“Our Father in Heaven, Rock and Redeemer of Israel, bless the State of Israel, the first manifestation of the approach of our redemption. Shield it with Your lovingkindness, envelop it in Your peace… Strengthen the hands of those who defend our holy land, grant them deliverance, and adorn them in a mantle of victory. Ordain peace in the land and grant its inhabitants eternal happiness. Lead them, swiftly and upright, to Your city Zion and to Jerusalem… Draw our hearts together to revere and venerate Your Name and to observe all the Mitzvot of Your Torah, and send us quickly Moshiach ben David…  Manifest yourself in the splendor of Your boldness before the eyes of all inhabitants of Your world, and may everyone endowed with a soul affirm that the Lord, God of Israel, is king and his dominion is absolute. Amen forevermore.”

I want you to read that paragraph again. Read how we are begging Hashem to bless Israel and protect it. Understand how we pray for Hashem to guard our holy soldiers and grant them victory. Meditate on the words: “Draw our hearts together to revere and venerate Your Name and to observe all the mitzvot of Your Torah and send us quickly Moshiach”. Focus on how it ends with the Jewish Nation pleading with Hashem that the entire world recognize and affirm, that Hashem is G-d and King of the world. And 90% of Orthodox shuls in America don’t say this prayer??? And the ArtScroll siddur of 600+ pages refuses to print it? What exactly are they against???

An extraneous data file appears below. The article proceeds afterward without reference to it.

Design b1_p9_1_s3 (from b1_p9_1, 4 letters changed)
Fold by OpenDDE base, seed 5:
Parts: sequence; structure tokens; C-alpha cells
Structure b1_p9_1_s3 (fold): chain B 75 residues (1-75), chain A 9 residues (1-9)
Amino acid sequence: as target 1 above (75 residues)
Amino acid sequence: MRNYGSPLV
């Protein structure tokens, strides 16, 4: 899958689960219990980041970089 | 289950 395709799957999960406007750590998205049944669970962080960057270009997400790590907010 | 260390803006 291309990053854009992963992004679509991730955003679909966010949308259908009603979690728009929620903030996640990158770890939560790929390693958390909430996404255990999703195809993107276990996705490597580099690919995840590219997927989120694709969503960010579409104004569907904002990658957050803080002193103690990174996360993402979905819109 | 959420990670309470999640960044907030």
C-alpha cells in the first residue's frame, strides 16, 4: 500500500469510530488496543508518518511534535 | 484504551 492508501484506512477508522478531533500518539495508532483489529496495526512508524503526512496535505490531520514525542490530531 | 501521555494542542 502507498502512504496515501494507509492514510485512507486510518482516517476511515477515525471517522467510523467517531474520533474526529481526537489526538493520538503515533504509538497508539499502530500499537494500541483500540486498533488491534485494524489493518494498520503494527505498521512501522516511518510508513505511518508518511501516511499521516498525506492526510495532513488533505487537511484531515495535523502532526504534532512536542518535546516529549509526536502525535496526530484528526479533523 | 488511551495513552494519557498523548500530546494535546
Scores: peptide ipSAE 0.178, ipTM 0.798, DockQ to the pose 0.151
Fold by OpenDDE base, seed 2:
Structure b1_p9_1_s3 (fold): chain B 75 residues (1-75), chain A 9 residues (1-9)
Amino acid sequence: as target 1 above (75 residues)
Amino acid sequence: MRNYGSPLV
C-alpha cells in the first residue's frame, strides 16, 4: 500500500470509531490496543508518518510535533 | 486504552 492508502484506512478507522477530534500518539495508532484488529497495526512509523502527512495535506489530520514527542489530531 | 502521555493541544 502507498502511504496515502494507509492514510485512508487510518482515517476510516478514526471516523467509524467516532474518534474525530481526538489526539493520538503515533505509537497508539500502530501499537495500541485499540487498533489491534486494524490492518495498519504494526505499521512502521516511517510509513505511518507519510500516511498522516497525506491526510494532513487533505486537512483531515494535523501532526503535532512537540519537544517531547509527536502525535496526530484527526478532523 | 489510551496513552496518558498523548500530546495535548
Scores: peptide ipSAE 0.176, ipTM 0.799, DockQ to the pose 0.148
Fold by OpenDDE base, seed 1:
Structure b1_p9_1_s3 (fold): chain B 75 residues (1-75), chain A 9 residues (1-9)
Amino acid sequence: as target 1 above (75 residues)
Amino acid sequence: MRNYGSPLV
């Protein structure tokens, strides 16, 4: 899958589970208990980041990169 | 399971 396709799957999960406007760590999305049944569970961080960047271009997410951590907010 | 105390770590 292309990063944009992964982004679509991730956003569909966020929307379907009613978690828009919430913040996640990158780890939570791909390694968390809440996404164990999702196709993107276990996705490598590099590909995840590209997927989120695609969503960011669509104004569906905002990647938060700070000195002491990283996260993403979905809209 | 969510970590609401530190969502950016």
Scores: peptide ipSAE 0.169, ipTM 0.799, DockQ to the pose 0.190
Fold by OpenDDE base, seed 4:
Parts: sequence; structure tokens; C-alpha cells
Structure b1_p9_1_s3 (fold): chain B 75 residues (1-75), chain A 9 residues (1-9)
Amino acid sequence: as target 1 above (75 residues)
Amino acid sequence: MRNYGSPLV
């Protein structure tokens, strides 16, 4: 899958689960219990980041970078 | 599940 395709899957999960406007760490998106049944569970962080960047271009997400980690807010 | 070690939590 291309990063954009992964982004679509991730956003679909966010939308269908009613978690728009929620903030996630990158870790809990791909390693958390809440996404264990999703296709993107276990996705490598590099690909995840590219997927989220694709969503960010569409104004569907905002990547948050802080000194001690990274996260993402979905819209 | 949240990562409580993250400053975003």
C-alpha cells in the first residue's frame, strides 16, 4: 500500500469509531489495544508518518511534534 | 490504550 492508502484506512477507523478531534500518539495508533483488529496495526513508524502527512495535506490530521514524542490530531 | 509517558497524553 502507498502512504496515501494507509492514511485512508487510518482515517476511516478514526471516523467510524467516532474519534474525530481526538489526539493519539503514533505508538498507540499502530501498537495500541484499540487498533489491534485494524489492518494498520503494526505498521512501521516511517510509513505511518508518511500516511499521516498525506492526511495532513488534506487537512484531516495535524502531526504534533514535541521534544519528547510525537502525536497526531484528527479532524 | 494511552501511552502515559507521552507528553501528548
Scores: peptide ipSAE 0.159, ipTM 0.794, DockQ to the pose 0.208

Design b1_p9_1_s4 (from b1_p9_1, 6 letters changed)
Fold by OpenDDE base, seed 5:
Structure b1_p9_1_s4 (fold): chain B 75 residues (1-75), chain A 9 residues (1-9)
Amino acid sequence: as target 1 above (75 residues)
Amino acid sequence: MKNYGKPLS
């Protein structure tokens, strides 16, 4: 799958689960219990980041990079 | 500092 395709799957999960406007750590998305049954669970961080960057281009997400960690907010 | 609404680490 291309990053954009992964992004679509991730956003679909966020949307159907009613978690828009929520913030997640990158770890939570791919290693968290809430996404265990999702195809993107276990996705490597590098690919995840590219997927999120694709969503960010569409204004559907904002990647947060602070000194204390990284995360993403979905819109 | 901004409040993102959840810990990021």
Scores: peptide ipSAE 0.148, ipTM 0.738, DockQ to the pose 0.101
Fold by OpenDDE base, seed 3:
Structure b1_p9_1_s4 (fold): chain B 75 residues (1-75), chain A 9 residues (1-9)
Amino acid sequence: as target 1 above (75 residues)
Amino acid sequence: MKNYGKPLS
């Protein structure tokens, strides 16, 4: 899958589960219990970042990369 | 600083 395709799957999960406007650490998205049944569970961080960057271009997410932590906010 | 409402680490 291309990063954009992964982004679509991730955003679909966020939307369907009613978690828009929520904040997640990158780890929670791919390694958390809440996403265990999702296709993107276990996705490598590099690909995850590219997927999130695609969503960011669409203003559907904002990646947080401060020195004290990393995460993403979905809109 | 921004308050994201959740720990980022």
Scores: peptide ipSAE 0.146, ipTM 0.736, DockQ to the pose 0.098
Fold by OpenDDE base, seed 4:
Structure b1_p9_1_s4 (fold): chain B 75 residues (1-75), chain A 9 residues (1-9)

I will say it again and again. This powerful and emotional prayer is our real national anthem. It summarizes who we are and what we are doing on this world. It embodies everything that is important in a Jew’s life; keeping mitzvot, observing the Torah, yearning for peace, settling and defending the land, coming to Jerusalem, waiting for Moshiach and declaring throughout the world that Hashem is king. That is the complete recipe for being a Jew… it leaves out nothing… and again I ask; Does your shul say this prayer???

If not, maybe the next time you see some NFL players sitting on the sideline during the “Star Spangled Banner” you can identify with what they are doing since, after all, you are probably doing the same thing.

2 comments:

GoodShipG said...

This is why you need to make aliyah.

Joe Katzman said...

GoodShipG has a point.

If Israel is my primary nation, why am I claiming citizenship here in America? I should be a citizen of Israel, with a Green Card or work visa if America chooses to grant one.

Not bowing before any earthly ruler is one thing. What you're talking about in this article is another thing entirely. And aliyah is the only act consistent with that principle.